Be Indian, buy Easton


Australian designers Pamela Easton and Lydia Pearson tell Alys Francis they never considered selling their clothes in India… until now

Australia’s iconic fashion label Easton Pearson has been inspired by India and employed Indian artisans to stitch the intricate embroidery and beading for their designs for 20 years.

Now for the first time women in India will be able to walk into a shop and purchase one of the brand’s bold outfits for themselves.

Launching their brand in India, at the Australian High Commissioner’s official residence in New Delhi this June, designers Pamela Easton and Lydia Pearson said they never considered selling their clothes in India until now.

“We’ve been coming to India for 20 years and we’ve watched the market change so much,” Pearson said.

“Our collections are completely western and we’ve never felt they were suitable for the market here in India until about five years ago we started to see an enormous change in the way people were dressing every day,” she added.

The designers said woman in India were opting to wear traditional Indian styles like saris and salwar kameezes only on very formal occasions — on the street and at parties, women were dressing in western and modern Indian designs.

Long history in India

Long-time friends from Brisbane, Easton and Pearson launched their brand in 1989. They first came to India around 25 years ago after a chance meeting with Sudha Patel, who runs an NGO for artisans in Gujarat, Shrujan, and had a sister who lived in Brisbane.

“She said ‘You have to come to India because you love embroidery’ and so we came,”said Pearson.

Thereafter the designers began working with artisans from Kutch, spicing their garments with ornate Indian embroidery and beading.

We don’t want to compete with saris

Easton and Pearson are great admirers of Indian designers and traditional fashion and don’t plan to compete directly.

“People in India have such beautiful clothes like saris that people give from one generation to another and … that’s the most perfect piece of clothing there could ever be, and we wont bein the business of making saris, not at all,” Pearson said.

“We thought introducing our brand offers a different point of view to Indian designers. We greatly admire many of the Indian designers and we love the work of Manish Arora and Sabyasachi, we think they’re incredible. But what we do is very different to what they do and so we think maybe there’ll be a little market in India for us,” Easton said.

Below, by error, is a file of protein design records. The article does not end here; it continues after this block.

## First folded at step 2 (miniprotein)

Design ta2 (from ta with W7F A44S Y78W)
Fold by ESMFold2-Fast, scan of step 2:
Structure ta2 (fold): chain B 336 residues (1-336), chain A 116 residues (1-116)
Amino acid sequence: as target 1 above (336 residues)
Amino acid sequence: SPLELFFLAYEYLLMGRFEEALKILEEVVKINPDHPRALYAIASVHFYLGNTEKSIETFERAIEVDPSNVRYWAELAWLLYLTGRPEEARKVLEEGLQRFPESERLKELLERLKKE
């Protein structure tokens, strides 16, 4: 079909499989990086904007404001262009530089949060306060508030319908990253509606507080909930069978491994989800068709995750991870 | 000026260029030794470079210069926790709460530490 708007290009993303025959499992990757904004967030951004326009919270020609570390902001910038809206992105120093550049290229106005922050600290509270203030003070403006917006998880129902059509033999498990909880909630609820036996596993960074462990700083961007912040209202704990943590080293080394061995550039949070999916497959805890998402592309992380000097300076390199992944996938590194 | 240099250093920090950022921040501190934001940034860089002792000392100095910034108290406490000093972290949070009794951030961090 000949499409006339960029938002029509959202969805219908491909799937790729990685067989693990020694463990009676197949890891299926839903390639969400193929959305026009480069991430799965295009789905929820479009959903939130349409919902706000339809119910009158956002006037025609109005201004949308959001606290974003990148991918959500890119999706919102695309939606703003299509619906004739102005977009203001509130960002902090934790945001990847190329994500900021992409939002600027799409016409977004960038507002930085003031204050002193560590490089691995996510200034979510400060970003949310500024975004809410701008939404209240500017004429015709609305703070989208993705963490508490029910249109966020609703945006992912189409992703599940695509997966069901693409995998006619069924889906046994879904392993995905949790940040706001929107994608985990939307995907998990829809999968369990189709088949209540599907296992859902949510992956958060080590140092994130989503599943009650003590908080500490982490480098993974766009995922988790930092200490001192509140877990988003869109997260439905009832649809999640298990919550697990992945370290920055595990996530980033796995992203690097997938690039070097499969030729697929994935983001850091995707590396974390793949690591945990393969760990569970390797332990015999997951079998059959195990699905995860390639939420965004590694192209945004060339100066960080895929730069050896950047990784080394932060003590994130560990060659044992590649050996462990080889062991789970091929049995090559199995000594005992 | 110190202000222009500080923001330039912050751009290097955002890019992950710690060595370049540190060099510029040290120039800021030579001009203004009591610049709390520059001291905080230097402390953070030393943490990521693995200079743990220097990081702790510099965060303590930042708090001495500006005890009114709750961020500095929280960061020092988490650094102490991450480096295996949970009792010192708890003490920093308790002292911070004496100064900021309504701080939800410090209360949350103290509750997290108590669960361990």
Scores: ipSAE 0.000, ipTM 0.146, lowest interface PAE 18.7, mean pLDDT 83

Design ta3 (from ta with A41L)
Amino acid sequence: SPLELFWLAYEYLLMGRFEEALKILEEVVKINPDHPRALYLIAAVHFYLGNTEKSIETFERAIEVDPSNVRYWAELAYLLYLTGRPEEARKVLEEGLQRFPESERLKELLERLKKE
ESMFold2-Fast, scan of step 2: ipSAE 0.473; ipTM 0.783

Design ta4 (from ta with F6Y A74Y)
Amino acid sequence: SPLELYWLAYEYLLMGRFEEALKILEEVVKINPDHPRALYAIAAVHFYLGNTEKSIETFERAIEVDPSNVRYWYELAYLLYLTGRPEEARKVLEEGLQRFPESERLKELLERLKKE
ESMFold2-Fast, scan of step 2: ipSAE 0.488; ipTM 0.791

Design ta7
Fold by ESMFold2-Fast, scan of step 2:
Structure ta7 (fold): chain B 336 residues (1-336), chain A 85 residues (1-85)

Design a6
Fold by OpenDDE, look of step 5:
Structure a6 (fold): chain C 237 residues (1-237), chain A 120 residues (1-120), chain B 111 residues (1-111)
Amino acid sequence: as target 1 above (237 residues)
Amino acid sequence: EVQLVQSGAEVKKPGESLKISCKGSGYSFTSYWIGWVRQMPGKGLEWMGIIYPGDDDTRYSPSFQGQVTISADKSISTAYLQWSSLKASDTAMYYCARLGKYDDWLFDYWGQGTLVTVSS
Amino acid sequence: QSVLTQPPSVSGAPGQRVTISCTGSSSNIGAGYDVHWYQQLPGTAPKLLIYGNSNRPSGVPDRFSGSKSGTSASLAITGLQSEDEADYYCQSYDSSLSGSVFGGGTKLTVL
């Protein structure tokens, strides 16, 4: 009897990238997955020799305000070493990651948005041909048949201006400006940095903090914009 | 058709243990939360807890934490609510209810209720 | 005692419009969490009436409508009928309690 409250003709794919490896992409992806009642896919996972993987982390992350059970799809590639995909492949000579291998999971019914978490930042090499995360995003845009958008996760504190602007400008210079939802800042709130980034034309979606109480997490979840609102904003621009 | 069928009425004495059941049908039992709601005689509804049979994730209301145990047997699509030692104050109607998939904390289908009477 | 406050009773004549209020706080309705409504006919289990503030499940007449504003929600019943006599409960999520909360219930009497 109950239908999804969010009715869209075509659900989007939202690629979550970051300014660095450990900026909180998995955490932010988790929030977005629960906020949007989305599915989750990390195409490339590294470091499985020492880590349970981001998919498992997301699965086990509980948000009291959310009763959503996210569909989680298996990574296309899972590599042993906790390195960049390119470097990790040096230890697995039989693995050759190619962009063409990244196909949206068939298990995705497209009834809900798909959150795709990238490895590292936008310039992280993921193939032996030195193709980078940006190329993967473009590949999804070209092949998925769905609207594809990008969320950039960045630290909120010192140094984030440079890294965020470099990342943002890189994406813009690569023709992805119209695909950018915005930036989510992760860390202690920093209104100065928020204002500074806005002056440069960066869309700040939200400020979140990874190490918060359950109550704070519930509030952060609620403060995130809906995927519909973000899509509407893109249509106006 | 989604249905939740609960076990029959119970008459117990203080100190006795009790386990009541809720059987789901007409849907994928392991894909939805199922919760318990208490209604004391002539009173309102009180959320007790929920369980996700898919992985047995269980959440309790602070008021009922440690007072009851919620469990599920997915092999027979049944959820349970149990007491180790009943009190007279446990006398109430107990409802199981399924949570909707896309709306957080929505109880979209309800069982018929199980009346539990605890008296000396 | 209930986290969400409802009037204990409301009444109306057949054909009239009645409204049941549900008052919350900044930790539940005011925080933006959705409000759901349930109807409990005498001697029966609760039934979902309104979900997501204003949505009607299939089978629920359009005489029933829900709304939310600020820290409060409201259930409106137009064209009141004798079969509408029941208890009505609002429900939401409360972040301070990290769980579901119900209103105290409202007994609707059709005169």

The design duo said their brand would appeal to Indian women looking for a new way of dressing that stood out from a lot of the other Western brands, that was more simple, plain and restrained.

“We love colour and pattern and embroidery and serious decoration of every kind and so we’re hoping that that’s a little bit different from a lot of other western designers,” Pearson.

India’s rocketing market for high fashion

Easton and Pearson are collaborating with R&B International and Sudha garments to launch in India and their clothes will be available in stand-alone stores and boutiques.

R&B’s Pravin Hanotia said there was huge potential for the brand here. “For Easton Pearson, whichis a niche brand, a luxury premium brand, the market is hardly 2%-3%. But this market in India is growing at a rate of 10-15% annually,” he said.

Hanotia said the plan was to promote Easton Pearson at Indian fashion shows and eventually open dedicated retail outlets in India’s major cities.

R&B International has a team of 300 in house master weavers and craftsmen and manufacturers for Easton Pearson and other major foreign brands including FCUK, Massimo, Megan Park, Sonia Rykiel, Siyu and more. It is the first time the company has teamed up with a foreign brand to launch it in India.

Adapting to a new land

Easton Pearson has a long history selling to overseas markets. In 1998 they flew their designs to arguably the world’s most famous fashion week: Paris, wowed buyers and were soon being stocked in London and Hong Kong.

While Pravin is confident the brand will connect with Indian customers, the Australians are prepared to adapt their designs to suit Indian tastes.

“All the main parts of the collection will remain the same but we might put in a couple of shapes for one particular market. For example in the Middle East… things that we have made that are short, we make floor length for them. So we’re sure that we might have to adapt in the market in India,” said Pearson.

Published in The Indian Sun (Indian Australian Magazine)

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